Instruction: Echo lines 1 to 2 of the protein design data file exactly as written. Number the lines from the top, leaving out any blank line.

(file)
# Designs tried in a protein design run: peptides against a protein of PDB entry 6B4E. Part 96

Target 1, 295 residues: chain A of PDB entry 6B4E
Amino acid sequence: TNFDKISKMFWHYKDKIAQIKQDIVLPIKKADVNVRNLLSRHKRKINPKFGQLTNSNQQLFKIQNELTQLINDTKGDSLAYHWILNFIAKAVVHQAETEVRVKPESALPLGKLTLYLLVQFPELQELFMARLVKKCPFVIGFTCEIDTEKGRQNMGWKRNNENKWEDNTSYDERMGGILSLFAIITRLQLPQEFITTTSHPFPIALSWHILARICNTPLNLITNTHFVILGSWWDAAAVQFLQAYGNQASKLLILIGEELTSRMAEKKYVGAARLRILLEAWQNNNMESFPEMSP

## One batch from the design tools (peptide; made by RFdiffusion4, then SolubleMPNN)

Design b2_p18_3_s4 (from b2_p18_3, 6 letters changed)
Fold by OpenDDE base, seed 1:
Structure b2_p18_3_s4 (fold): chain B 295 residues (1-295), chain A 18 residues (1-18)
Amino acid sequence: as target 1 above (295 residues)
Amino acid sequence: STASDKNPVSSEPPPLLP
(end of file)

# Designs tried in a protein design run: peptides against a protein of PDB entry 6B4E. Part 96

Target 1, 295 residues: chain A of PDB entry 6B4E